Thursday, February 1, 2018

More Light, Not Less

“Have you ever seen so many open-government groups and reporters argue to keep secret alleged government abuses against US citizens?”
—Journalist/author and former CBS investigative reporter Sharyl Attkisson, in a tweet about the infamous FBI memo, yesterday
In May 1975 three prominent anti-war activists paid a visit to the University of California at Santa Barbara, where they participated in a panel discussion about the Vietnam War. One was Daniel Berrigan, the Jesuit priest who, as one of the Catonsville Nine, burned draft records in 1968. Another was David Dellinger, a longtime radical who was tried as one of the Chicago Seven. The third man was Daniel Ellsberg, the former military analyst who provided a classified Defense Department study (popularly called the Pentagon Papers) to The New York Times, The Washington Post and 16 other newspapers.

The UCSB student newspaper Daily Nexus reported on Ellsberg’s reflections on how his illegal act affected the course of the Vietnam War:
 Ellsberg attributed the end of the war more directly to Nixon’s fall from power. He noted that most people now concede that the manner that the war ended was inevitable, but he added that this “was as true in 1945 as in 1975.”
 He said the Pentagon Papers raised many questions but gave few answers. They did show, he said, that all Presidents involved in the war said they were on the edge of victory although they all knew they were not.
 He said their goal was to avert a defeat in Vietnam, “which means they had 30 years of success.”
 He said that Nixon’s fall made the difference in American air power and troops in Indochina and that the lack of power and troops was crucial to the communist victory. He maintained that without the subsequent congressional action of preventing troops to be used in Southeast Asia, the war could have continued ten more years.
The quality of the student reporter’s writing could have been better, but give me a break. I was only 22 at the time.

I have been thinking back lately to my personal brush with Ellsberg and the other anti-war figures of the time for a couple of reasons. One is the release in December of Steven Spielberg’s The Post, which dramatizes the story of that newspaper’s decision to report on the Pentagon Papers’ content despite threats of legal action by the U.S. government. Another reason is the current political debate raging in Washington over the imminent release of a House Intelligence Committee memo. The memo was classified because it includes classified government information. Democrats and the FBI strongly oppose the release, arguing it could compromise sensitive information on FBI operations and methods.

Interestingly Republicans, who normally err on the side of national security, want the memo want released. More interesting, though, is the fact that Democrats, who usually err on the side of exposing potential government abuse, are energetically arguing against its release. It is hard to avoid the conclusion that politics is the main motivator on both sides.

Personally, my instinct is always to err on the side of releasing information rather than keeping it secret. This is not to say that there are not things that the government should legitimately keep hidden, but it is well known that the ability to classify information is way over-used and employed too often for the purpose of avoiding embarrassment—or worse. Democrats also argue that the memo, which was drafted by the staff of House Intelligence Committee Chairman Devin Nunes (who happens to represent the district adjoining my old home town in California), should not be released because it is one-sided. That is a silly reason. You can be sure that there will be plenty of rebuttal and that the memo will be dissected and discussed by people on all sides in the media for a long time to come. Democrats even drafted their own memo and then promptly began complaining that it had not gotten declassified like the Republican one—even while it continues to work its way through the same exact non-rushed process that the Republican one has gone through.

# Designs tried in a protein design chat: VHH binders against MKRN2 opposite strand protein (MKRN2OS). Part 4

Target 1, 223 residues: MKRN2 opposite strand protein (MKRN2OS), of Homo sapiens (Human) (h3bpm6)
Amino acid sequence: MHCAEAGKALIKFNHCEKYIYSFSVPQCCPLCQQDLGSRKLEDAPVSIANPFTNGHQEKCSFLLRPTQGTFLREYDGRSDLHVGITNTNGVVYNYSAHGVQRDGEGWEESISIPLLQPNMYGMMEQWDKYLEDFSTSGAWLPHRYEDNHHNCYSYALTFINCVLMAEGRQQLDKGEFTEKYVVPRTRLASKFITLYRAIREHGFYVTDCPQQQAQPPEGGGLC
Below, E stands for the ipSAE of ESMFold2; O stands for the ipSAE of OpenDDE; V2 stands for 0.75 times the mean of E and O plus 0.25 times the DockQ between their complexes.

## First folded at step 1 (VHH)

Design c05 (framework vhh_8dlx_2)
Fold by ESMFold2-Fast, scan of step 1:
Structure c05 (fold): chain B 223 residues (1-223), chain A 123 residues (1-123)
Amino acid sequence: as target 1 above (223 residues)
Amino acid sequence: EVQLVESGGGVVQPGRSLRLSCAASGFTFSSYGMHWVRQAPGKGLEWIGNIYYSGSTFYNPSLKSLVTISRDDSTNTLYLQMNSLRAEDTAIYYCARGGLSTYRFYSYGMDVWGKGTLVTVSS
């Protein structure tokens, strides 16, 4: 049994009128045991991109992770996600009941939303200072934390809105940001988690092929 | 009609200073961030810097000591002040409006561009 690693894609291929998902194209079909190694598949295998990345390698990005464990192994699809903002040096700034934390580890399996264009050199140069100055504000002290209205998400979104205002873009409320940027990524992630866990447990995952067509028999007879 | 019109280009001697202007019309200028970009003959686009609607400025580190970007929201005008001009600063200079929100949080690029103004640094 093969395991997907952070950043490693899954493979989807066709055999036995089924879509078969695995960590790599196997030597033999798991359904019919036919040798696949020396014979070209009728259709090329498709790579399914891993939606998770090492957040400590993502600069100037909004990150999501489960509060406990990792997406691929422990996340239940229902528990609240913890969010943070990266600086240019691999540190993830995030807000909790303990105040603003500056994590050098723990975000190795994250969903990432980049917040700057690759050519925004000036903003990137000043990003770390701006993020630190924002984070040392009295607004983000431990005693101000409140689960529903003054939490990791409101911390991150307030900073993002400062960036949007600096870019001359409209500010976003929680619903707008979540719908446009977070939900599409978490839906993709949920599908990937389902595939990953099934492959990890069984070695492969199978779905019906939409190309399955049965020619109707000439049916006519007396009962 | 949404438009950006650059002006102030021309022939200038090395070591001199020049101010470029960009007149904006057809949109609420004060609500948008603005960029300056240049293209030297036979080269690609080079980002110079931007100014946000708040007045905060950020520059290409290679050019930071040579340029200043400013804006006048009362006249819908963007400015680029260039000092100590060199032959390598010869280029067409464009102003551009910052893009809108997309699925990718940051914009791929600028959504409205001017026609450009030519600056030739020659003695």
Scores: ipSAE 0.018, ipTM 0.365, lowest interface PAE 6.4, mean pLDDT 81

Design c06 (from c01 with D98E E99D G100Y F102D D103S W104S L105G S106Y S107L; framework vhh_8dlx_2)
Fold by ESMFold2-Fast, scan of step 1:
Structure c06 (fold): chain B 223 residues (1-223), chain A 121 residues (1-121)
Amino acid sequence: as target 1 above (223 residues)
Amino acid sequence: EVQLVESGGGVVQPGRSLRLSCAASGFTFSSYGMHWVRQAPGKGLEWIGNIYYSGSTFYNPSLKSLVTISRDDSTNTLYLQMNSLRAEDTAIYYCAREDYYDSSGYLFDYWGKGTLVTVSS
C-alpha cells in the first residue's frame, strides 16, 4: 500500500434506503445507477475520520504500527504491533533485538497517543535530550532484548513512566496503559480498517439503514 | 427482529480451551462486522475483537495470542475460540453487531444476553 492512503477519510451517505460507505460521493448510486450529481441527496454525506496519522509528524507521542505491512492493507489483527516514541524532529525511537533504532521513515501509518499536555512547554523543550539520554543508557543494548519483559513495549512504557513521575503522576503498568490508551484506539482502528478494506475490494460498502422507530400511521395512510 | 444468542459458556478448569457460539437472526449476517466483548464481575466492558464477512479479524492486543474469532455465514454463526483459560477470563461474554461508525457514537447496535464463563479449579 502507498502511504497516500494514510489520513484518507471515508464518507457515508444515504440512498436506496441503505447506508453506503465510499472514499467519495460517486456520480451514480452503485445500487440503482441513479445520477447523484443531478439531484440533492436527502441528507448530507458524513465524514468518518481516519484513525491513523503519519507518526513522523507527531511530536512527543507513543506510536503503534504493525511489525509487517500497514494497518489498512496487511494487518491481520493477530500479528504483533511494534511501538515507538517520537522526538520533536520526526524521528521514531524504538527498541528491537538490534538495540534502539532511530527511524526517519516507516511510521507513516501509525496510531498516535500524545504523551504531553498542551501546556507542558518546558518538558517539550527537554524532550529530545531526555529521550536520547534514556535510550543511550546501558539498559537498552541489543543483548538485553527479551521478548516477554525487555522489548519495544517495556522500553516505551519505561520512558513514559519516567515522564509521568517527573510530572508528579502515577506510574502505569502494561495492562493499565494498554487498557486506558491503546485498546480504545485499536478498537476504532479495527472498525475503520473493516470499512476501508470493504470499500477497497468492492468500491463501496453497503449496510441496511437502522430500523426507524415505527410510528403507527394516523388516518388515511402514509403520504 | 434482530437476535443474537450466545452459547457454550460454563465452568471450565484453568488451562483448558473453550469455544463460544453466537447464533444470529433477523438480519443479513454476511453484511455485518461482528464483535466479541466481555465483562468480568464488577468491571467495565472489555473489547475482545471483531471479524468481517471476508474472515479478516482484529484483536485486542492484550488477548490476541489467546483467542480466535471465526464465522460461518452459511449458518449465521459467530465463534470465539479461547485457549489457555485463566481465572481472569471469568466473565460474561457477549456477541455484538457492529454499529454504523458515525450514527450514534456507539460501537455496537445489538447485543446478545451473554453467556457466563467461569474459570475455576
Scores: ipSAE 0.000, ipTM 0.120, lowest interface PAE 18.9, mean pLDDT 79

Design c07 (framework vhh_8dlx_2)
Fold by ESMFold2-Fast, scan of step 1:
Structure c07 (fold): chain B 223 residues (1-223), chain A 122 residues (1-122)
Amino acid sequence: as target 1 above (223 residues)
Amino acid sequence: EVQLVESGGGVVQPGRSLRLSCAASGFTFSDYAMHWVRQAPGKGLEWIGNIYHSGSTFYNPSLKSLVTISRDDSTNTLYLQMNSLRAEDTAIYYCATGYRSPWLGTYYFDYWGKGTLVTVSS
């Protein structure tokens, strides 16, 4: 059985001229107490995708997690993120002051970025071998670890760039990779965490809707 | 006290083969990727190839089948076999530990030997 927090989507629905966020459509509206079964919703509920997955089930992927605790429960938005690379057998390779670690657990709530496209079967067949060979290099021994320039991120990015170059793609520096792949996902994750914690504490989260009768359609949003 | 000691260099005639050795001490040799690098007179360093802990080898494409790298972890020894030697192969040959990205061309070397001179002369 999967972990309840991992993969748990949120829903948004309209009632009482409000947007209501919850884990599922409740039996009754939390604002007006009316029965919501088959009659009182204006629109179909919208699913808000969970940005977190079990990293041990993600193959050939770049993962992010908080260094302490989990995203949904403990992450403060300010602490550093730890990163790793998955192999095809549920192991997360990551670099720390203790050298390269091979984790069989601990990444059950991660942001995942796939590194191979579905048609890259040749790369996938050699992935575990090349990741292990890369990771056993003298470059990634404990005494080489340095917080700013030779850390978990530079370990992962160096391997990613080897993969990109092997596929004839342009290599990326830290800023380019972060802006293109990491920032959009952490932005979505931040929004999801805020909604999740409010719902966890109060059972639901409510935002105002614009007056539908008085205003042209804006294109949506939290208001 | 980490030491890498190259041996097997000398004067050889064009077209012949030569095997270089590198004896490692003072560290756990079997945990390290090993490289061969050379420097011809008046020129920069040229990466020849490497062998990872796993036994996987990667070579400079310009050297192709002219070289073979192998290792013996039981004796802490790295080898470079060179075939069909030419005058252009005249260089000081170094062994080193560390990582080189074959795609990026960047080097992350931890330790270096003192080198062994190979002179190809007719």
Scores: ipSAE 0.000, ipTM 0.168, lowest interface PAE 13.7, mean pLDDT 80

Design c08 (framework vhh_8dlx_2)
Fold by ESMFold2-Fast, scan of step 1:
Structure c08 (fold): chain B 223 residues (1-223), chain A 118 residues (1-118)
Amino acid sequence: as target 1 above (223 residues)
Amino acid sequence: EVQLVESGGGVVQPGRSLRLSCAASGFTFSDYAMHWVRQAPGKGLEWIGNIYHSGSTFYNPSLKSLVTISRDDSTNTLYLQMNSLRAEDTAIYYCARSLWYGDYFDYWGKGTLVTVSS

What are Democrats and the FBI so worried about? Is it related to the Justice Department’s inspector general investigation (as reported by The Washington Post) into why recently-departed Deputy FBI Director Andrew McCabe, for three weeks in the days leading up to the November election, sat on the discovery of a bunch of Hillary Clinton emails found on the unsecured private laptop of former Congressman Anthony Weiner? (McCabe’s wife was a Democratic candidate for Virginia’s state senate and received a half-million-dollar donation from a PAC run by close Clinton associate Terry McAuliffe.) Or does it have to do with what some conspiracy theorists think were dodgy grounds—tied to Clinton campaign opposition research—that the FBI used to get FISA warrants to spy on the Trump transition team?

There could reasonably be nothing at all to any of this, but frankly, the way Democrats are carrying on only makes it all seem more—not less—suspicious.

It’s enough to make you want to buy a ticket to a Spielberg movie and lose yourself in the fantasy of a time when the political left—and more than a few journalists—thought that throwing sunlight on government secrets was less risky in the long run than not being curious.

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